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Notation de Spot de Surf

Noter Cabo Raso


Surf Report Feed

Statistiques de Houle pour Cabo Raso, Hiver: Toutes Houles – Tous Vents

This chart illustrates the variation of swells directed at Cabo Raso through a typical southern hemisphere winter. It is based on 8738 NWW3 model predictions since 2006 (values every 3 hours). The wave model does not forecast wind and surf right at the coastline so we have chosen the optimum grid node based on what we know about Cabo Raso, and at Cabo Raso the best grid node is 26 km away (16 miles).

The rose diagram describes the distribution of swell sizes and directions, while the graph at the bottom shows the same thing but lacks direction information. Five colours illustrate increasing wave sizes. Blue shows the smallest swells, less that 0.5m (1.5 feet) high. These happened only 78% of the time. Green and yellow show increasing swell sizes and red represents the largest swells, greater than >3m (>10ft). In either graph, the area of any colour is proportional to how frequently that size swell happens.

The diagram suggests that the dominant swell direction, shown by the largest spokes, was NNE, whereas the the most common wind blows from the WNW. Because the wave model grid is offshore, sometimes a strong offshore wind blows largest waves away from Cabo Raso and away from the coast. We lump these in with the no surf category of the bar chart. To simplify things we don't show these in the rose diagram. Because wind determines whether or not waves are surfable at Cabo Raso, you can load a different image that shows only the swells that were predicted to coincide with glassy or offshore wind conditions. Over an average southern hemisphere winter, swells large enough to cause good for surfing waves at Cabo Raso run for about 22% of the time.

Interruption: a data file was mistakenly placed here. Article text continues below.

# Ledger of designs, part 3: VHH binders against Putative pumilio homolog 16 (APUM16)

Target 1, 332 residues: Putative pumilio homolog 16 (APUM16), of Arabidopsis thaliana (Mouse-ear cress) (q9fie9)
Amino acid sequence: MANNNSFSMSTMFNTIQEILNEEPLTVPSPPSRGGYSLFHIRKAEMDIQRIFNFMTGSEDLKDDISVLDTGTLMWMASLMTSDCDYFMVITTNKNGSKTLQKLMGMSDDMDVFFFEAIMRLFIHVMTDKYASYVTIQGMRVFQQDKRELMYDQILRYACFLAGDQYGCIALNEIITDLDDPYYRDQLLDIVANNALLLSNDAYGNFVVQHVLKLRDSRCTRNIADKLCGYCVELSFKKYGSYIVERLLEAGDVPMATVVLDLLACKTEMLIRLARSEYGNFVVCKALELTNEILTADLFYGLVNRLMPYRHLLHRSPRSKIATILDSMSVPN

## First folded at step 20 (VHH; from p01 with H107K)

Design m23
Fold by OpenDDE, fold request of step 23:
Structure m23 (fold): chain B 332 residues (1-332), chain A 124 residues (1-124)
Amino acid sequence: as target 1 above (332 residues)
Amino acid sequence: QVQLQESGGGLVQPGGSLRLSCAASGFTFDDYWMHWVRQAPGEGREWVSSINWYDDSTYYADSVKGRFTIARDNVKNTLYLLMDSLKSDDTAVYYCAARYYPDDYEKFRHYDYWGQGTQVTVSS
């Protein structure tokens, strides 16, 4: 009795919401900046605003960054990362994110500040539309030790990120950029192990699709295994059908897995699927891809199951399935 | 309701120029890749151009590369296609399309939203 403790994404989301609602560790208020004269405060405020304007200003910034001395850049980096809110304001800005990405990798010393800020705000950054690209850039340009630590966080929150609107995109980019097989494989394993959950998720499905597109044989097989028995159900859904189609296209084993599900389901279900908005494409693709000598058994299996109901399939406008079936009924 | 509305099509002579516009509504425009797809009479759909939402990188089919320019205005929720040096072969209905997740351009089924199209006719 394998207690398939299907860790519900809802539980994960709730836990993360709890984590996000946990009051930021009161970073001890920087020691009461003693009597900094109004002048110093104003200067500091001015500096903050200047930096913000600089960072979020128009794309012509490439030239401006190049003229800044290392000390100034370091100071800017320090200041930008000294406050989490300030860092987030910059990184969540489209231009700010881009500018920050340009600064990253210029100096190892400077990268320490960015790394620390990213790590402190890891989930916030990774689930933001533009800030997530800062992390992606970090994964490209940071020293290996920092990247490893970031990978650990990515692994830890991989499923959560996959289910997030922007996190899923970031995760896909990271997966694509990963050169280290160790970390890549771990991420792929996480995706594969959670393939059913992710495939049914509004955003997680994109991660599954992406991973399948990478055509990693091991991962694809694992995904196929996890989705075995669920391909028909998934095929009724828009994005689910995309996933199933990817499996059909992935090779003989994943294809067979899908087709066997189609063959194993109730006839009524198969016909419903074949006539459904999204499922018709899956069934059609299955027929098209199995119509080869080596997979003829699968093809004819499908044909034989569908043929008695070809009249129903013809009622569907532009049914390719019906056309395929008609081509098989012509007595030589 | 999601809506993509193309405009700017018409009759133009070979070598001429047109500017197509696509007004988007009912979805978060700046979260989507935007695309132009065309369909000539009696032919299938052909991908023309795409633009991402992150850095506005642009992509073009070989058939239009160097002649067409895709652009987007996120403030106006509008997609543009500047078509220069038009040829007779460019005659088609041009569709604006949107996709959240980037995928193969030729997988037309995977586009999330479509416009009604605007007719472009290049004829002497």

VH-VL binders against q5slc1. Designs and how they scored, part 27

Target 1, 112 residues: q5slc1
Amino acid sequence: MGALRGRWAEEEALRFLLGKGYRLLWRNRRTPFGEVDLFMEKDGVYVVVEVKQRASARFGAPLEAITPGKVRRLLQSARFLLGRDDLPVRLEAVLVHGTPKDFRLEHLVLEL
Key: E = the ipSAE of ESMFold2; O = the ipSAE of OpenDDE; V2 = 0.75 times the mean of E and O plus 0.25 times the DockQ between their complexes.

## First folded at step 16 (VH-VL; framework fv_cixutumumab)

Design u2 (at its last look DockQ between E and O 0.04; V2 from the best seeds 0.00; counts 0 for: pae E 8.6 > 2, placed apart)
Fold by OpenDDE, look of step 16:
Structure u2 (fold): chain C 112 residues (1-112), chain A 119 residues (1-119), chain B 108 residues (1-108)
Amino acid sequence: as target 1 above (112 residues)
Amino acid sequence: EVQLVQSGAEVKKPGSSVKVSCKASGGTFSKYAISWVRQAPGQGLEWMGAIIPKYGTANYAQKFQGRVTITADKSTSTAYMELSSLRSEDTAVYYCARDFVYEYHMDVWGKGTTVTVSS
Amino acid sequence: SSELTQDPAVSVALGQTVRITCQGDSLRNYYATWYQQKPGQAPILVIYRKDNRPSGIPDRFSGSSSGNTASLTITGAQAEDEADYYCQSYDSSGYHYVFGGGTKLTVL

IMPORTANT: Beta version feature! Swell heights are open water values from NWW3. There is no attempt to model near-shore effects. Coastal wave heights will generally be less, especially if the break does not have unobstructed exposure to the open ocean.

FEATURE UPDATE: we now show red swell icons for 'open sea' swells that are travelling in an unfavourable direction for the surf break. In places, these swells may still wrap around coastlines and produce smaller waves at some breaks. They are also significant for windsurfers and other water users that tend to venture further off-shore.